A new wave of Western sanctions is hitting Russia’s economy hard. State-owned energy firms continue to bleed profits and Russia’s national currency plunged to a new low this week after the U.S. and the European Union announced new sanctions to punish Russia's aggressive stance in eastern Ukraine. But as Mil Arcega reports, the sanctions could also prove costly for European and American companies.
Video

Video Russian Economy Reeling After New Western Sanctions

A new wave of Western sanctions is hitting Russia’s economy hard. State-owned energy firms continue to bleed profits and Russia’s national currency plunged to a new low this week after the U.S. and the European Union announced new sanctions to punish Russia's aggressive stance in eastern Ukraine. But as Mil Arcega reports, the sanctions could also prove costly for European and American companies.
Video

Video Belgian Researchers Discover Way to Block Cancer Metastasis

Cancer remains one of the deadliest diseases, despite many new methods to combat it. Modern medicine has treatments to prevent the growth of primary tumor cells. But most cancer deaths are caused by metastasis, the stage when primary tumor cells change and move to other parts of the body. A team of Belgian scientists says it has found a way to prevent that process. Zlatica Hoke has more.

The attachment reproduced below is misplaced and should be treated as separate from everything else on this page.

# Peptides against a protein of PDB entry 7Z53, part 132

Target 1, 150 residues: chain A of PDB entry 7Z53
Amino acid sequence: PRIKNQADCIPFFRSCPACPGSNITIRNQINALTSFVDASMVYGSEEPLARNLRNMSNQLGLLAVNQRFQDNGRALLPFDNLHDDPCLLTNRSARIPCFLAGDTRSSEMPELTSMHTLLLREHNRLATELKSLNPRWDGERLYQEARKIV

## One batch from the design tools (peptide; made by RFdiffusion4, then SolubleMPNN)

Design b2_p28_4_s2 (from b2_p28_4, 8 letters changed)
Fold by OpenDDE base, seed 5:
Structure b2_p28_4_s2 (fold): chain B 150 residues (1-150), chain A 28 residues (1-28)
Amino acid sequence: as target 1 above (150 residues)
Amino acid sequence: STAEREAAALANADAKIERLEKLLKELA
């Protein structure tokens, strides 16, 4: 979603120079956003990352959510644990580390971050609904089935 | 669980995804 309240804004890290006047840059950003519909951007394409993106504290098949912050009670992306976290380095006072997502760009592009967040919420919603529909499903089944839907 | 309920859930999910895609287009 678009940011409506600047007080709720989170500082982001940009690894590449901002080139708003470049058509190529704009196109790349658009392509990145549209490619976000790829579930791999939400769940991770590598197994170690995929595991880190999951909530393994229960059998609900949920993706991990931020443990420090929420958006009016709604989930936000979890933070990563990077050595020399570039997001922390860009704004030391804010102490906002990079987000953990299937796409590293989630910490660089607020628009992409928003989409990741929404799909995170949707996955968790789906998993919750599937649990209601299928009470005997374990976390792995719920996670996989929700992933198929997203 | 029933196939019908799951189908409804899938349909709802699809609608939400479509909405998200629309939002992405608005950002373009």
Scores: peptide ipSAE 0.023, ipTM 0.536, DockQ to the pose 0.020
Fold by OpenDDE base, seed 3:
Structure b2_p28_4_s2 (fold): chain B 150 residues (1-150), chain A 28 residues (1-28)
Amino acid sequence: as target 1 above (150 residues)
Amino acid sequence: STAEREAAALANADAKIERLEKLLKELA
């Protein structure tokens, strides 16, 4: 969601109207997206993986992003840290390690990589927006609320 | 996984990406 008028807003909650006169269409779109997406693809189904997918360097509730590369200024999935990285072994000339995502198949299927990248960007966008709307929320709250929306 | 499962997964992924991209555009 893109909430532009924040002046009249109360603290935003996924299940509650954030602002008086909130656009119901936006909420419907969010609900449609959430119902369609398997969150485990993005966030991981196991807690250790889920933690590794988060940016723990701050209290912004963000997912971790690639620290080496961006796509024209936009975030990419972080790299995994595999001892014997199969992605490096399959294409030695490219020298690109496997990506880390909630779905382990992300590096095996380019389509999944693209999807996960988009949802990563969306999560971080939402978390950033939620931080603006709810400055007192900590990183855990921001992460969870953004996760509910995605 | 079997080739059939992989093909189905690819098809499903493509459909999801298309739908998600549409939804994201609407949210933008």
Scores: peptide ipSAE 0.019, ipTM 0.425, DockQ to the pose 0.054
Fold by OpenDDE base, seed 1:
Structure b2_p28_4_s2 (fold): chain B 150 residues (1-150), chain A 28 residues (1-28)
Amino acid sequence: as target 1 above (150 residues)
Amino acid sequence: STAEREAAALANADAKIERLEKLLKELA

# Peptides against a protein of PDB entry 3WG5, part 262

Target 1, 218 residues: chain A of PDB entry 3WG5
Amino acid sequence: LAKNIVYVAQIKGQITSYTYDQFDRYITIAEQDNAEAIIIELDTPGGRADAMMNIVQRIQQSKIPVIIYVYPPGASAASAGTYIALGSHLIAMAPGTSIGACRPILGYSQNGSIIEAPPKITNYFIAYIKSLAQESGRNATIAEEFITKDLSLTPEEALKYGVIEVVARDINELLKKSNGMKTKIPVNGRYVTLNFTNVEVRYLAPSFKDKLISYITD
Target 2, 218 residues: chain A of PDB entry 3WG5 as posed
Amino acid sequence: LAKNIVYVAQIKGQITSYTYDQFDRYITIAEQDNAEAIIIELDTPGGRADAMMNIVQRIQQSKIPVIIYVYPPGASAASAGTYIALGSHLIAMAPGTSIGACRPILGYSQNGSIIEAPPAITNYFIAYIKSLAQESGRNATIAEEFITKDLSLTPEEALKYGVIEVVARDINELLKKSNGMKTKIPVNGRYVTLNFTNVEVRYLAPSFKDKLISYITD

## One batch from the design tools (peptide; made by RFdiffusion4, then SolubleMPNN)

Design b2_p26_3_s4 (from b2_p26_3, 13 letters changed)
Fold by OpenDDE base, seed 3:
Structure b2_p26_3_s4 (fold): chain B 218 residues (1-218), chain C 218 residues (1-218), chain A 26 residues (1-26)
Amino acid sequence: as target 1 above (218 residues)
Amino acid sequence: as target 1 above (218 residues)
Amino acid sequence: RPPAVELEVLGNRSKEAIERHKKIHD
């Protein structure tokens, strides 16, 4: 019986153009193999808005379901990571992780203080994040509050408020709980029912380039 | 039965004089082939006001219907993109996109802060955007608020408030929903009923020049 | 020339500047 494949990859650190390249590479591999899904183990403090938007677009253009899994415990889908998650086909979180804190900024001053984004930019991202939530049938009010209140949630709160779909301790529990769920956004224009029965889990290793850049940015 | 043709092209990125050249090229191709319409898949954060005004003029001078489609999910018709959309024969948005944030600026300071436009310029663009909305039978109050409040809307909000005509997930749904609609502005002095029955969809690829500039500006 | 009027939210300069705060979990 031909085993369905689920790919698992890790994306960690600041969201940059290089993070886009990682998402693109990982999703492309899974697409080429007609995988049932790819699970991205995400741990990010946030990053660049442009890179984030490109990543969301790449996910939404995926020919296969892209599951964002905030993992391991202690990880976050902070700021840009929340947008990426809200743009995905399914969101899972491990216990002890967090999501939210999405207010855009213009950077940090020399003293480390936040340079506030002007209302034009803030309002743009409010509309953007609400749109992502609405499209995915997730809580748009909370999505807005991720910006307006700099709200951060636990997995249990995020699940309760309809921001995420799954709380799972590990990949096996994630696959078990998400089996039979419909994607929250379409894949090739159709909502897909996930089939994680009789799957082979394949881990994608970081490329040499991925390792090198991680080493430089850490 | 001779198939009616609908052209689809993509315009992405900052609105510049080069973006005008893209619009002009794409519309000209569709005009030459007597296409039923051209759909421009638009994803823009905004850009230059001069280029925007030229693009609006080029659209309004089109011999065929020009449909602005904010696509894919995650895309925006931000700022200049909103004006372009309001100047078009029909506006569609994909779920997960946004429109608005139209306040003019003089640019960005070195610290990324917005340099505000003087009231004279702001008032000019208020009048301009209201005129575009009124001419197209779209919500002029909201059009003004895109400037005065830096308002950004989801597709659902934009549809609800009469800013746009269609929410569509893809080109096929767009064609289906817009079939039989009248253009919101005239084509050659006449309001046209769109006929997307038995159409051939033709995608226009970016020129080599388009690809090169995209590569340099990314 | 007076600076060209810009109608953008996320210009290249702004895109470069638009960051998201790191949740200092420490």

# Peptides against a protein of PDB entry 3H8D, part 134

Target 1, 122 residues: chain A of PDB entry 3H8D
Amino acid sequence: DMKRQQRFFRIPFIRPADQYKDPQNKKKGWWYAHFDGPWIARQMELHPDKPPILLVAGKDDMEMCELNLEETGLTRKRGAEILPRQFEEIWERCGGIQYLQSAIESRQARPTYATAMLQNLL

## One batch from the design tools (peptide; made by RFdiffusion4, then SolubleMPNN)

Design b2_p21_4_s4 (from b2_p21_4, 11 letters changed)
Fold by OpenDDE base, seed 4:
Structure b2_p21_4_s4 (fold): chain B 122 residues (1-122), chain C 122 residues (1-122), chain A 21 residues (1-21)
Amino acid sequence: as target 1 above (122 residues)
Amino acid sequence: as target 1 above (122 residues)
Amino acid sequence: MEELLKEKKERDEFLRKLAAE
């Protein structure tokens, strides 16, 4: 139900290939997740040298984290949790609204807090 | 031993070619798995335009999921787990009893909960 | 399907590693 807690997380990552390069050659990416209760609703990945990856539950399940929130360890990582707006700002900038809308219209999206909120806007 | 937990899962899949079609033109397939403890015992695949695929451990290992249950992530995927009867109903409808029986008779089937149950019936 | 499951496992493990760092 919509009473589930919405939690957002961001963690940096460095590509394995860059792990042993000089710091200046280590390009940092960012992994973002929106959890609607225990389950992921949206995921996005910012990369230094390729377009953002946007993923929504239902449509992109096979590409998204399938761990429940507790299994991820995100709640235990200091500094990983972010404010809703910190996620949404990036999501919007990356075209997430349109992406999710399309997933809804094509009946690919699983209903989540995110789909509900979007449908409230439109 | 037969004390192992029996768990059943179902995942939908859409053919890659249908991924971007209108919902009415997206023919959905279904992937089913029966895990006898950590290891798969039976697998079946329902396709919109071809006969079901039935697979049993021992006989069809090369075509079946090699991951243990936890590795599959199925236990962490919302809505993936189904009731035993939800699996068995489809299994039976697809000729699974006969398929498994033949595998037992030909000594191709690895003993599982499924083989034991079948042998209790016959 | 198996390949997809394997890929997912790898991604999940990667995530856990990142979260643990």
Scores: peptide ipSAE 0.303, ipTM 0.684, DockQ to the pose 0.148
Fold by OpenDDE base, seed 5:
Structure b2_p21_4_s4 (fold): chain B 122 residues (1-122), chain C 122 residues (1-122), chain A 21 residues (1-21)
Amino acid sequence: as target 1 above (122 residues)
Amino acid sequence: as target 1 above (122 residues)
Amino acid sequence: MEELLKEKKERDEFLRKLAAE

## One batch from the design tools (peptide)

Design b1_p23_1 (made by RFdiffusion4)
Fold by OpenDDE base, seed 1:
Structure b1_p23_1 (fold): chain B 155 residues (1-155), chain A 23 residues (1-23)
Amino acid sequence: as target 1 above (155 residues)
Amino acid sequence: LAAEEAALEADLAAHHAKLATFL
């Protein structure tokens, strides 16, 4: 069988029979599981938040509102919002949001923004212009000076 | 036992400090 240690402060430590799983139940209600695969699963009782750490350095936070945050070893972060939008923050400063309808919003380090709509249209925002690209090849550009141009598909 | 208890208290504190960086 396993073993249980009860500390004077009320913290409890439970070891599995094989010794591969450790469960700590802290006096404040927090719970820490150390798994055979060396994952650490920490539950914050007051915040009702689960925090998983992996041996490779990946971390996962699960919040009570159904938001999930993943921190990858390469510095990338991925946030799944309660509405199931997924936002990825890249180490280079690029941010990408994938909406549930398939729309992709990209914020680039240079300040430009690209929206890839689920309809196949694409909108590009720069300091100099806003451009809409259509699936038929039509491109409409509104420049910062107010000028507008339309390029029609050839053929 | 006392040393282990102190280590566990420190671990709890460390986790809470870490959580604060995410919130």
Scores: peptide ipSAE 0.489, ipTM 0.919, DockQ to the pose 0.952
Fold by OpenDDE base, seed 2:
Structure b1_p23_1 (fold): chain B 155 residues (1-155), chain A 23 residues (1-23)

Video

Video Mogadishu's Flood of Foreign Workers Leaves Somalis Out of Work

Unemployment and conflict has forced many young Somalians out of the country in search of a better life. But a newfound stability in the once-lawless nation has created hope — and jobs — which, some say, are too often being filled by foreigners. Abdulaziz Billow reports from Mogadishu.
Video

Video A Dinosaur Fit for Land and Water

Residents and tourists in Washington D.C. can now examine a life-size replica of an unusual dinosaur that lived almost a hundred million years ago in northern Africa. Scientists say studying the behemoth named Spinosaurus helps them better understand how some prehistoric animals adapted to life on land and in water. The Spinosaurus replica is on display at the National Geographic museum. VOA’s George Putic has more.